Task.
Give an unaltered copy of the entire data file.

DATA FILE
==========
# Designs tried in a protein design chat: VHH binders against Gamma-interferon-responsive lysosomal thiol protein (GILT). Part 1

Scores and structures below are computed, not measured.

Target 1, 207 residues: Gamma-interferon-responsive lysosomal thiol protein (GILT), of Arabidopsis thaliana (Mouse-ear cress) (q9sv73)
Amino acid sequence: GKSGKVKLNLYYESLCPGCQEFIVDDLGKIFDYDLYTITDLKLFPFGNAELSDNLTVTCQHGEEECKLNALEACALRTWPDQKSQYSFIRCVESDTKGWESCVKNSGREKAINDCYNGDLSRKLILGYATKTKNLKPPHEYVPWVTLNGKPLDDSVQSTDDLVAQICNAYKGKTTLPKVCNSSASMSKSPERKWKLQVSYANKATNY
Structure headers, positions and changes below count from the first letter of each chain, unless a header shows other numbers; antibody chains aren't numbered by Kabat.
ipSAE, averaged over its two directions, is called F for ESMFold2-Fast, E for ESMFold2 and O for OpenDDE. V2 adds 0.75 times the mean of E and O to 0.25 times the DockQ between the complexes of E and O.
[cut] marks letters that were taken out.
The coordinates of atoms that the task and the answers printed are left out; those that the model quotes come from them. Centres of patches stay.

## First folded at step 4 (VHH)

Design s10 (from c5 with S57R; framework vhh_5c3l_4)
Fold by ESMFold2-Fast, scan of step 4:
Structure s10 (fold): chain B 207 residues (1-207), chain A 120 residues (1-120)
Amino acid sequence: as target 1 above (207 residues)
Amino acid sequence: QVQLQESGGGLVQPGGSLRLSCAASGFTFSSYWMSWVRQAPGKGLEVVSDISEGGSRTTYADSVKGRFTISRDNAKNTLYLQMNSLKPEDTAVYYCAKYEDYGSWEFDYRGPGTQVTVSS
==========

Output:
# Designs tried in a protein design chat: VHH binders against Gamma-interferon-responsive lysosomal thiol protein (GILT). Part 1

Scores and structures below are computed, not measured.

Target 1, 207 residues: Gamma-interferon-responsive lysosomal thiol protein (GILT), of Arabidopsis thaliana (Mouse-ear cress) (q9sv73)
Amino acid sequence: GKSGKVKLNLYYESLCPGCQEFIVDDLGKIFDYDLYTITDLKLFPFGNAELSDNLTVTCQHGEEECKLNALEACALRTWPDQKSQYSFIRCVESDTKGWESCVKNSGREKAINDCYNGDLSRKLILGYATKTKNLKPPHEYVPWVTLNGKPLDDSVQSTDDLVAQICNAYKGKTTLPKVCNSSASMSKSPERKWKLQVSYANKATNY
Structure headers, positions and changes below count from the first letter of each chain, unless a header shows other numbers; antibody chains aren't numbered by Kabat.
ipSAE, averaged over its two directions, is called F for ESMFold2-Fast, E for ESMFold2 and O for OpenDDE. V2 adds 0.75 times the mean of E and O to 0.25 times the DockQ between the complexes of E and O.
[cut] marks letters that were taken out.
The coordinates of atoms that the task and the answers printed are left out; those that the model quotes come from them. Centres of patches stay.

## First folded at step 4 (VHH)

Design s10 (from c5 with S57R; framework vhh_5c3l_4)
Fold by ESMFold2-Fast, scan of step 4:
Structure s10 (fold): chain B 207 residues (1-207), chain A 120 residues (1-120)
Amino acid sequence: as target 1 above (207 residues)
Amino acid sequence: QVQLQESGGGLVQPGGSLRLSCAASGFTFSSYWMSWVRQAPGKGLEVVSDISEGGSRTTYADSVKGRFTISRDNAKNTLYLQMNSLKPEDTAVYYCAKYEDYGSWEFDYRGPGTQVTVSS